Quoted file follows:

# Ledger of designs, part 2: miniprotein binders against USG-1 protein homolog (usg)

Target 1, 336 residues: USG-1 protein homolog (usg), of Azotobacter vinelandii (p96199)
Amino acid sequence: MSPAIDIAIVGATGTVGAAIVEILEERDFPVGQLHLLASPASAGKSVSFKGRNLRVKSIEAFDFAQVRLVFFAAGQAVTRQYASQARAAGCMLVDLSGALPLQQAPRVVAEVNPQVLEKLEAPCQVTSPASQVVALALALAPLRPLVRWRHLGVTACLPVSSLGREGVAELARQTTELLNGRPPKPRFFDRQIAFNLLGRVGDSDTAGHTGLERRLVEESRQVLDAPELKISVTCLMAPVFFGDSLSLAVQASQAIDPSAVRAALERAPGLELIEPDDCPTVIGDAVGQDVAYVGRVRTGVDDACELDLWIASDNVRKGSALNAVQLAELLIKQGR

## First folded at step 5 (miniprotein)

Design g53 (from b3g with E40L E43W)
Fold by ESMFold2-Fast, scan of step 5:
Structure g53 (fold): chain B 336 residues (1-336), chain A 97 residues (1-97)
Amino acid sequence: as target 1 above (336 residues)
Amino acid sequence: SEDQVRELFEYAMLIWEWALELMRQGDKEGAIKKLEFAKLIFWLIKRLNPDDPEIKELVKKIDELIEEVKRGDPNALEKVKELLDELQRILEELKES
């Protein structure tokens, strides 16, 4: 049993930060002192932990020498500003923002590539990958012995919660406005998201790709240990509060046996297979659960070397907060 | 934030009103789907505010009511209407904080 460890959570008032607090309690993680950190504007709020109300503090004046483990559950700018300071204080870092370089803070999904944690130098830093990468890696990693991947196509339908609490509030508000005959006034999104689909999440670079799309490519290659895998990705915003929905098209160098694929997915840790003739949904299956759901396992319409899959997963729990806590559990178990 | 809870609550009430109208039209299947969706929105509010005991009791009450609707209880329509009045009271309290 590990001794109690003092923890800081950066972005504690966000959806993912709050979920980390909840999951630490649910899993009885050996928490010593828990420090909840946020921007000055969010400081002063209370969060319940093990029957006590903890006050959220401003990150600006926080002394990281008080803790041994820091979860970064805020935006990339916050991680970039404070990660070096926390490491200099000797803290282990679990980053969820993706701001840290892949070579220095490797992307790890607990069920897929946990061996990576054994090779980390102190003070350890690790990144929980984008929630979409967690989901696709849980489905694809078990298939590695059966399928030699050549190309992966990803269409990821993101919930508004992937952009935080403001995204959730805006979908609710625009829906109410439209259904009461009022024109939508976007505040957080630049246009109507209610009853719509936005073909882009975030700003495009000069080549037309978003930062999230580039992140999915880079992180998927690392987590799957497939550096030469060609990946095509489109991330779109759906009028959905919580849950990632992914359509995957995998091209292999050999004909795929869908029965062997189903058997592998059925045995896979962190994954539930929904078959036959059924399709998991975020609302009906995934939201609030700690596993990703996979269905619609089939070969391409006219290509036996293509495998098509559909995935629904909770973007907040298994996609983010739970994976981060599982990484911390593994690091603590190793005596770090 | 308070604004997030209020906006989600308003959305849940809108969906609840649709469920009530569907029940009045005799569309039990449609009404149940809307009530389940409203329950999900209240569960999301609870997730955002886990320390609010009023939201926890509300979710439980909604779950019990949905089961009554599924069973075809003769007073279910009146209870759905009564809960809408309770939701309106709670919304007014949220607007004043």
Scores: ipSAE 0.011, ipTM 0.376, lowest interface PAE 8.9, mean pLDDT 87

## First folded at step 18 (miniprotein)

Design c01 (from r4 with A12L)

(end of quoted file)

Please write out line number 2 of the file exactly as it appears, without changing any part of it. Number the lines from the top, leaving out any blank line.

Target 1, 336 residues: USG-1 protein homolog (usg), of Azotobacter vinelandii (p96199)